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There seems a misconception about how ssh works. You should not have copied the private key from the server to the Pi, but the public key. Also, keys are normally stored in ~/.ssh, and not in the directory that the command is executed in. Normally, both hosts have two kind of key pairs, one for the server one for the user The server keys are handled more ...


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You have made an error. I can't follow your entire question as it's difficult to read, but I did see one thing: First thing that I did was create an RSA public-private key pair in the Pi That's OK for the case when the Pi is a client. keygen is generally run on the client, and then the public key is transferred to the server. Here's a detailed procedure ...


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This happens because the program you have started under ssh becomes "orphaned" when the ssh session eventually dies, and the "orphaned" program is most likely terminated. Fortunately, there are several options available to prevent the program you started from being terminated. If your SSH connections are subject to random and untimely ...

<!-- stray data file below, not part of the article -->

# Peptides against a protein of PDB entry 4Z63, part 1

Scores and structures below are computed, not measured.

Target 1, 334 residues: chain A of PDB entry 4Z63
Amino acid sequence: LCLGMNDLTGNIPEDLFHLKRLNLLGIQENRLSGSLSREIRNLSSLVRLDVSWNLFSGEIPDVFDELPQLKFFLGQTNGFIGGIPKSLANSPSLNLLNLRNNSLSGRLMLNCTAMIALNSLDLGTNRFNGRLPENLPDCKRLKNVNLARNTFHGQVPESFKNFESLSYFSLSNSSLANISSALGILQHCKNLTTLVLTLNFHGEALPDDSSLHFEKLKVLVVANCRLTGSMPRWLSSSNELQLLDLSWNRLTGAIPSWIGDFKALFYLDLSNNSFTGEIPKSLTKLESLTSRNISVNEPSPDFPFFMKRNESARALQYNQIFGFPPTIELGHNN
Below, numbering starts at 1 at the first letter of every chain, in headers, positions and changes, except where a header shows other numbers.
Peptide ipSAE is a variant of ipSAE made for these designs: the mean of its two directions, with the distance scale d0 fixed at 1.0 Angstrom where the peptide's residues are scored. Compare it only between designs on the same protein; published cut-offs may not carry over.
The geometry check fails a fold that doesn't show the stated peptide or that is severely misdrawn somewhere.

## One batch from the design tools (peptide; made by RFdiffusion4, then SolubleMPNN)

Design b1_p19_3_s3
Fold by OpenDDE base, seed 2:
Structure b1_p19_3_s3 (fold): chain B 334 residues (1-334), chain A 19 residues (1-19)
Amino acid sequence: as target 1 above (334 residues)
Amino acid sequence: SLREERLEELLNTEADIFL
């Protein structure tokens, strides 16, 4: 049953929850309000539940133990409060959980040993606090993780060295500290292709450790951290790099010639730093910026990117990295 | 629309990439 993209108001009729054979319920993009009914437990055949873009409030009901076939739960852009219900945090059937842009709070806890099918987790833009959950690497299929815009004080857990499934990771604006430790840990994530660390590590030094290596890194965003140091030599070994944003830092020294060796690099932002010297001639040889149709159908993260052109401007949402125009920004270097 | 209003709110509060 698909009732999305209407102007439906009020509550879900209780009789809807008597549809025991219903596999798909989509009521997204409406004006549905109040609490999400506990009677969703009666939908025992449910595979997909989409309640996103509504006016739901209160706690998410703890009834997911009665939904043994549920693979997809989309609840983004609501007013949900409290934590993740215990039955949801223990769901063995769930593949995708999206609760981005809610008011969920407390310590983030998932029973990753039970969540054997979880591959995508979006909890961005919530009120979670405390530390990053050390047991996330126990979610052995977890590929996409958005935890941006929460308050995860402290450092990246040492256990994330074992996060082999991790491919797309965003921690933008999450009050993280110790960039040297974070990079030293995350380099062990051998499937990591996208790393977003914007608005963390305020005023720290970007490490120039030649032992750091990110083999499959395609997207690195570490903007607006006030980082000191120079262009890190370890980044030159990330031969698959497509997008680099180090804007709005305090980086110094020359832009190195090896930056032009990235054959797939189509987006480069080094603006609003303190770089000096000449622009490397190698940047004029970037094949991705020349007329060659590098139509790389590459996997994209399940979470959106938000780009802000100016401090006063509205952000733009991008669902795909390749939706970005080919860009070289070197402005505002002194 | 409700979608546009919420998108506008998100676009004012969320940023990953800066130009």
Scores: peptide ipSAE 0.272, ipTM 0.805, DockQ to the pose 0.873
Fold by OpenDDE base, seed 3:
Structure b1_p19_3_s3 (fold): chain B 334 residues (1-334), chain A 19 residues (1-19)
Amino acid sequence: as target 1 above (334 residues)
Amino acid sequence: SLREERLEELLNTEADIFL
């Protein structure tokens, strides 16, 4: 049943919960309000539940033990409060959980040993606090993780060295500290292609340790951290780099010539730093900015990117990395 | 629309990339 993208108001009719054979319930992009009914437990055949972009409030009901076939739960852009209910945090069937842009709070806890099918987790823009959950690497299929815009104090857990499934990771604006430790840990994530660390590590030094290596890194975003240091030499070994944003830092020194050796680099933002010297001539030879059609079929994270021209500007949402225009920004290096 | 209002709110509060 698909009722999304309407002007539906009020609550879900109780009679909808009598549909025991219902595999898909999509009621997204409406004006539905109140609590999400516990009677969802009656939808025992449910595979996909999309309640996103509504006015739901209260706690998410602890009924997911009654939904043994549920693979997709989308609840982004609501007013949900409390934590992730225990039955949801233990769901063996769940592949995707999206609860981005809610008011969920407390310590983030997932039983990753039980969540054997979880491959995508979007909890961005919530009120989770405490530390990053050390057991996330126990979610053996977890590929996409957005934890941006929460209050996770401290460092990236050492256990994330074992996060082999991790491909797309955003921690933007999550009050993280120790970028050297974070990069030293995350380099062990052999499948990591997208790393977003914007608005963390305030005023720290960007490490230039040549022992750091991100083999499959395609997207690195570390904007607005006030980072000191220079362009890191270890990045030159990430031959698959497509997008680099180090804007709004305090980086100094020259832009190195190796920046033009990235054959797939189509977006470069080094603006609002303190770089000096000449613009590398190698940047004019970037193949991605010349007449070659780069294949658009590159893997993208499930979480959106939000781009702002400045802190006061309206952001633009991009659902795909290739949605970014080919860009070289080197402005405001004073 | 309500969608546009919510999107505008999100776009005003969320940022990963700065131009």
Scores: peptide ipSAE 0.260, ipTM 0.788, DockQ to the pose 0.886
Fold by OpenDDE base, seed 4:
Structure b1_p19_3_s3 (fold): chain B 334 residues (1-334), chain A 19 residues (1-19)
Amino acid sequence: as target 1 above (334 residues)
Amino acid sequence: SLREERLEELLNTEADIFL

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This is not Pi specific - it is a general Linux question - better asked on https://unix.stackexchange.com/questions. You can start a process in the background or use tmux See https://raspberrypi.stackexchange.com/a/132983/8697 for examples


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It looks like this program is written in Go, and has a compiled binary for ARM v8 in the repository (as well as for Windows, and Intel 64-bit Linux) You can download the ARM v8 binary by clicking on the link for the file and then clicking the Download button on the page. This will download the file. You’ll need to transfer that to your Pi (if you are not on ...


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You might consider install urfkill, as in: sudo apt install urfkill sudo unblock wifi That worked for me: https://raspberrypi.stackexchange.com/a/135176/143070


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